Esau arrives home after a day’s hunt, smells his brother’s cooking, and trades his birthright away for dinner. Why?
Details matter. Upon entering the tent Esau announces, “I am weary.” Jacob makes him a proposition, “Sell (michra) your birthright.” Esau despairs: “I am about to die. What good is my birthright to me?”
And with that, the deed is done.
We are conditioned to treat Esau as the “heavy” — but God is compassionate, the rabbis say, so we should be too. Look again at Esau.
Is Esau’s weariness purely physical? So weak he cannot think straight enough to keep his birthright intact? Hardly. Take him at his word! “I am weary…about to die.”
It doesn’t take much to diagnose Esau as suffering from a malady that attacks millions of people: depression.
The rabbis emphasize the word used by Jacob, the imperative, michra — “Sell!” It can also be read machra, the past tense, meaning, “She (or it) sold” — as if Jacob was observing that something or other had already sold the birthright. Nahmanides indicates what that “something” was: Esau’s weariness — ayefut in Hebrew, a feminine noun — is the real subject of the sentence.
With this reading, Esau arrives home, his depression creeping in with the setting sun. “I am weary, ready to die,” he announces. “What good is anything to me?”
“Your weariness has sold the birthright,” Jacob observes.
The Torah sums it up: “Esau treated even his birthright with contempt,” not because he is too tired to think clearly, but because his very soul is so weary of the world he is ready to die.
With this we can now recognize Esau in ourselves or in those we love. Sufferers of depression present themselves as strong and filled with promise while inside they are weary beyond belief. Their own birthright — fresh air, sunshine, life itself — seems meaningless. People ask them to snap out of it — but they cannot. Like Esau, they are oh, so weary — ready to die.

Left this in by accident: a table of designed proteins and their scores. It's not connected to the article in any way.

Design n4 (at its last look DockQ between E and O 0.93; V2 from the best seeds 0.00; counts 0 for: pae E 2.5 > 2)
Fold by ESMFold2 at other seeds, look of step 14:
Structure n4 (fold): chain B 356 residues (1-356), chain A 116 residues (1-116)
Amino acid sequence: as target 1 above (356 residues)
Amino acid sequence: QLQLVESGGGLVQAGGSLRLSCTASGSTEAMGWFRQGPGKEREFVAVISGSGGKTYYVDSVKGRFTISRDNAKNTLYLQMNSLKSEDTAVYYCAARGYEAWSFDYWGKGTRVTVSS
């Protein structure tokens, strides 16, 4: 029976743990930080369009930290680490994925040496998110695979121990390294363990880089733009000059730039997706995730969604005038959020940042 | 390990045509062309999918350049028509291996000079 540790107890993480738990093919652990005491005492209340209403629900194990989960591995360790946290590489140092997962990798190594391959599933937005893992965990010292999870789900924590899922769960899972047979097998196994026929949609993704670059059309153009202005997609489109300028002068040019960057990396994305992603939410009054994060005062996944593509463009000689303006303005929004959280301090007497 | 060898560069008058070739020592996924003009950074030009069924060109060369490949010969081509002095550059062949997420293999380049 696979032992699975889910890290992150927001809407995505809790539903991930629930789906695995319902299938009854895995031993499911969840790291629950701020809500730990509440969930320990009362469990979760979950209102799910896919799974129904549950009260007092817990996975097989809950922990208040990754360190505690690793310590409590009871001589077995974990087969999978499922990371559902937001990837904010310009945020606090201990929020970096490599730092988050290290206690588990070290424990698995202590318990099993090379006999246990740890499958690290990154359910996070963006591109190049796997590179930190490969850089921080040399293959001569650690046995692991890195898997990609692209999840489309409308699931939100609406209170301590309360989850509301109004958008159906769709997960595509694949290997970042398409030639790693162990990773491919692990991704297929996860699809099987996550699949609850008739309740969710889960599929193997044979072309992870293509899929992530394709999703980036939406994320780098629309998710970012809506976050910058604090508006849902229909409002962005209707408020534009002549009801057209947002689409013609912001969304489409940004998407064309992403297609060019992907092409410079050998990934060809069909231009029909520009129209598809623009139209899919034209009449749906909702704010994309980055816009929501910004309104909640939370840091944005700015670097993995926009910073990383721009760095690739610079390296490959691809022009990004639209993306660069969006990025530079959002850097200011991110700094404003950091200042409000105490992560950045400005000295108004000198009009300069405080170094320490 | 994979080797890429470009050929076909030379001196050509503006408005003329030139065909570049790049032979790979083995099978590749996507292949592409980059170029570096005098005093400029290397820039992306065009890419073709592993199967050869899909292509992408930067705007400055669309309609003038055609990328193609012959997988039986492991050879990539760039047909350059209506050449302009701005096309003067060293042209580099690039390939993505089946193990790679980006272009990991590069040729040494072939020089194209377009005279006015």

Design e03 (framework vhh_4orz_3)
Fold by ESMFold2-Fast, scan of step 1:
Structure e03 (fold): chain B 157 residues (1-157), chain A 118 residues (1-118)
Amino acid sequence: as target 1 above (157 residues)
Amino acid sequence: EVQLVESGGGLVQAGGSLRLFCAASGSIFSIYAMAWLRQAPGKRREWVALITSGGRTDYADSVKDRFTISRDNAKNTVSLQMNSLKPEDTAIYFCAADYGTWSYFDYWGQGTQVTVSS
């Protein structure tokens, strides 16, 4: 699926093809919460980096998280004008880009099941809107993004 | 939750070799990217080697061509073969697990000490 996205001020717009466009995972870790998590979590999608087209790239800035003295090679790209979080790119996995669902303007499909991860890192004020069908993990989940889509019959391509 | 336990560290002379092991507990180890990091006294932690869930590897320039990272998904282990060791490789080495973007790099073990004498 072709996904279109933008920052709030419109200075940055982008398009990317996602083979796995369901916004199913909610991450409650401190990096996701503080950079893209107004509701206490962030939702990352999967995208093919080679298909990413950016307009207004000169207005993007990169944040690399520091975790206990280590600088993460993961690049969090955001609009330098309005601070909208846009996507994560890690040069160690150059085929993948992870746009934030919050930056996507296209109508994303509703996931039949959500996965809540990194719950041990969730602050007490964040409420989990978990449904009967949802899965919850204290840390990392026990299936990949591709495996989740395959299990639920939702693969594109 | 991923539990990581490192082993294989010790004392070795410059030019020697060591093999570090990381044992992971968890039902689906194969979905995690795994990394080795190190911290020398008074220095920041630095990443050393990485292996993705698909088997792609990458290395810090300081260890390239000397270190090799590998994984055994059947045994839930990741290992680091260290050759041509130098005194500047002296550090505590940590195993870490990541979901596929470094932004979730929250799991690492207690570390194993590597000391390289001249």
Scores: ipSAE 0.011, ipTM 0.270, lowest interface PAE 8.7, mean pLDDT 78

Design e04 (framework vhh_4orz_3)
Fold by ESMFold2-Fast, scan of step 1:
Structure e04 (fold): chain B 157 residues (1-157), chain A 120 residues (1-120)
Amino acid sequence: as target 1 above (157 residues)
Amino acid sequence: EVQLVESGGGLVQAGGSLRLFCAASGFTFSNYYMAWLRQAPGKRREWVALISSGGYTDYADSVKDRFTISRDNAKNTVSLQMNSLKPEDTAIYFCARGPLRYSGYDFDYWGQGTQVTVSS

How does Esau fare in the end? Years later, returning from servitude to Laban, Jacob encounters his brother, who is a wealthy man with family, land, and servants. But Jacob overlooks the obvious to peer into Esau’s soul. Having recognized, once, how “Esau’s weariness has sold his birthright,” Jacob now judges anew. “Looking into your face,” he says, “is like looking into the face of God.” (Genesis 33:10)
Jacob recognizes Esau’s depression as a thing of the past: his face, once weary, now shines with divine radiance. With his newfound peace of mind, Esau can even forgive his brother for taking advantage of him years before. He kisses Jacob, assures him he is content with life, and takes his leave.
Esau is a case study in hope. If he can be transformed into a mirror of the divine, so can we. But first we must decide that daily weariness is neither normal nor necessary. Happiness depends on the inner life of the soul, and the soul can find the most surprising cures. In our day, God stores up miracles in medical discoveries. If you are weary unto death, find a doctor. Decide you have had enough of sadness. It is never too late to learn to shine like God.